Walking towards the palace that Louis XIV created to serve as the center of political power of France, I was in awe by how beautiful Versailles appeared from the outside. Approaching the Chateau’s courtyard through the main gates of gold, the first thought that entered my mind was “Wow. That Marie Antoinette movie didn’t do this place any justice.” I tried to imagine coming home to this place, scanning the marble-paved Royal Courtyard. The thought of being greeted by royal arms and carried in by a chariot; horse hooves below me clicking a welcoming melody against the brick. The thought alone was mind boggling.
As we toured the rooms of the Chateau of Versailles - all richly decorated with marble, stone and wood carvings, Baroque murals, and paintings of the royal family - I couldn’t help but notice that every inch of the interior was it’s own piece of art. Each room got more and more grandiose and ornate, and I began to wonder if I was dreaming. I was particularly fascinated with the Hall of Mirrors. The room, long and narrow, seemed to go on forever. It was splashed with gold gilding, and the most beautiful crystal chandeliers I have ever seen hung from the ceiling in every which way. Mirrors that took up the length of the grand walls were placed along one side of the hall. The reflection of the mirrors revealed windows that lined the opposing side of the hall. These windows, also stretching from the floor to ceiling, opened up to the formal gardens outside. From my window view I was able to see a pool surrounded by stone fountains and meticulously trimmed shrubbery in the shape of a delicate maze. But I couldn’t seem to see where the gardens ended. I looked down at the map in my hands and tried to place where I was on it. No way. I was a speck of nothingness on the map! The land around this Chateau spanned miles - it could be it’s own town! Just when I began to think Versailles could not get any more gorgeous, I was proved very wrong.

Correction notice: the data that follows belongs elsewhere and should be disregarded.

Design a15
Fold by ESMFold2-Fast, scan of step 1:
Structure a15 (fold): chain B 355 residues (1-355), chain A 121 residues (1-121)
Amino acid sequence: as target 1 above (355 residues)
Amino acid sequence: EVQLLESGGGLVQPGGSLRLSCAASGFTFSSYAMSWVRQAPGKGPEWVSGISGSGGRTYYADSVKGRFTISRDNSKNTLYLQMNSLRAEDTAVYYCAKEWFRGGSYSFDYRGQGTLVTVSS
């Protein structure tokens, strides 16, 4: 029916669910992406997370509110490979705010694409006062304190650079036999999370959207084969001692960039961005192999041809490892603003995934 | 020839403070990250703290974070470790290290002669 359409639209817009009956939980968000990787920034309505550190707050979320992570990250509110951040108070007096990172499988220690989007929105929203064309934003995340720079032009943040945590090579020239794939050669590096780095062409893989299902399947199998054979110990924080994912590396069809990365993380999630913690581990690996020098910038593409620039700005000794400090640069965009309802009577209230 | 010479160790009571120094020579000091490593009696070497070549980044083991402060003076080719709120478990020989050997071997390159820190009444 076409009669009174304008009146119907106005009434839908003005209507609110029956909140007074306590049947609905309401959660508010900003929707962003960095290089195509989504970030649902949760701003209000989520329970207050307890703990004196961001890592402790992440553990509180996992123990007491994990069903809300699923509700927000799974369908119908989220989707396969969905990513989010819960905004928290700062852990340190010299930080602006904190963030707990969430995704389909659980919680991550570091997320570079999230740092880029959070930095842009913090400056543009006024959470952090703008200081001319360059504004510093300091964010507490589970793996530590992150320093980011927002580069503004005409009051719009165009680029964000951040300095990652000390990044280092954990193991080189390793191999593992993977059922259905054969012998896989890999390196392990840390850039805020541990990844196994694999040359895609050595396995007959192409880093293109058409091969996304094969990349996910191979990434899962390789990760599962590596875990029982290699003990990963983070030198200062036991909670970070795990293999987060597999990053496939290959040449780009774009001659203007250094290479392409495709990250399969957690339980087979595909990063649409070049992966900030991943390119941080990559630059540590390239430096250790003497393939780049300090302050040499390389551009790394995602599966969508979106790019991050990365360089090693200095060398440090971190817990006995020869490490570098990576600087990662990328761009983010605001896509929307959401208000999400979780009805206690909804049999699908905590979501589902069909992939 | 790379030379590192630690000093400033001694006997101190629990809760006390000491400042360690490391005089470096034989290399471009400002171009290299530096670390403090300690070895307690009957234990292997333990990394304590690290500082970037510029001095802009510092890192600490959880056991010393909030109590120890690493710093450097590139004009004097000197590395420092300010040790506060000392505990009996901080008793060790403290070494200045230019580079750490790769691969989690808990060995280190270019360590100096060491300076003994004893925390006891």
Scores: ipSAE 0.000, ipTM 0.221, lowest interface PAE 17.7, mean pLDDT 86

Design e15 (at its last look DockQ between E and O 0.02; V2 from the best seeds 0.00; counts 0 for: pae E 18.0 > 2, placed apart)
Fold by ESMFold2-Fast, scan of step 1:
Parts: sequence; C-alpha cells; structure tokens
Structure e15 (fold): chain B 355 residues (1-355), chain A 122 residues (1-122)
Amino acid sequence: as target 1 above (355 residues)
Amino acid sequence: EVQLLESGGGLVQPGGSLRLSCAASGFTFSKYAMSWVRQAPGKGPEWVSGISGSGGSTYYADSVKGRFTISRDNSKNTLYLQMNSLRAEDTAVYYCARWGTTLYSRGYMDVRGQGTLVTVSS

Versailles was a mystical place that I could never have created even in my dreams. I was truthfully in shock by how over-the-top all of it was. It was clear that the royal family lead an extravagant lifestyle, filled with unimaginable riches. I found it magnificent that so much work and effort could be put into one place. The architecture and endless forms of art that filled Versailles, inside and out, cannot be found anywhere else in today’s world, and most certainly cannot be duplicated.
Culture is a packed word. It encompasses almost an endless range of attitudes, beliefs, norms, behaviors, and the reasons for each. It allows people to link the past and present with the notion that we are all shaped by our experiences and evolve together through time. A line from one of my favorite movies, Across the Universe, reads, “Certainly, it’s not what you do, but the way that you do it.” This short-but-sweet phrase epitomizes what culture boils down to: the way that groups of people live each day. In comparing French culture to American culture, both groups of people more or less do the same things. Both go through similar stages of life, form personal relationships, and of course, eat. It is the way that we do these things that creates observable culture differences.
At a distance, the lives of both an American and a Parisian seem relatively similar. Functionally, that is. At a young age, most American and French children begin schooling in preparation for the pursuit of a career. One day, with the career he or she so painstakingly worked for, they too will be able to provide for a family and continue the grand circle of life. This life cycle seems at first like a basic concept; but at a closer look, it becomes clear that the way the French move through life is fundamentally different than the way we Americans do. The French take their education extremely seriously, allowing no room for skating by not working to their full potential. Everything they do is done meticulously, without shortcuts. As much as we may think, “So do we,” how often can we say that we have cheated on a test, or have done just enough to pass and move on forgetting everything we have been taught? I can personally admit to the absolute truth that Americans can be downright lazy. French people, on the other hand do not exude the same laziness as Americans. It is observable in their everyday lives, and I have taken notice. For example, the French enjoy, rather than complain about the simple task of walking;; I have yet to see a Parisian child strolling (or scootering) next to their guardian with a pained look on their face that screams ‘Can we stop walking already and go home so I can play Xbox?’ This brings me to another point. The French move about his or her day at a significantly slower pace, almost as though to stop and enjoy just being alive, unlike the American hustle and bustle, especially from larger cities like Chicago. For whatever reasons, we seem to live in the fast lane, always trying to get a set of tasks done as quickly as humanly possible, expecting instant satisfaction. Parisians have a way about them, however, that seems as though they appreciate the seconds passing by more than we seem to. Whether that is true or not, they do things at a slower pace, which inevitably allows them to enjoy more in each passing day, which I find to be very refreshing.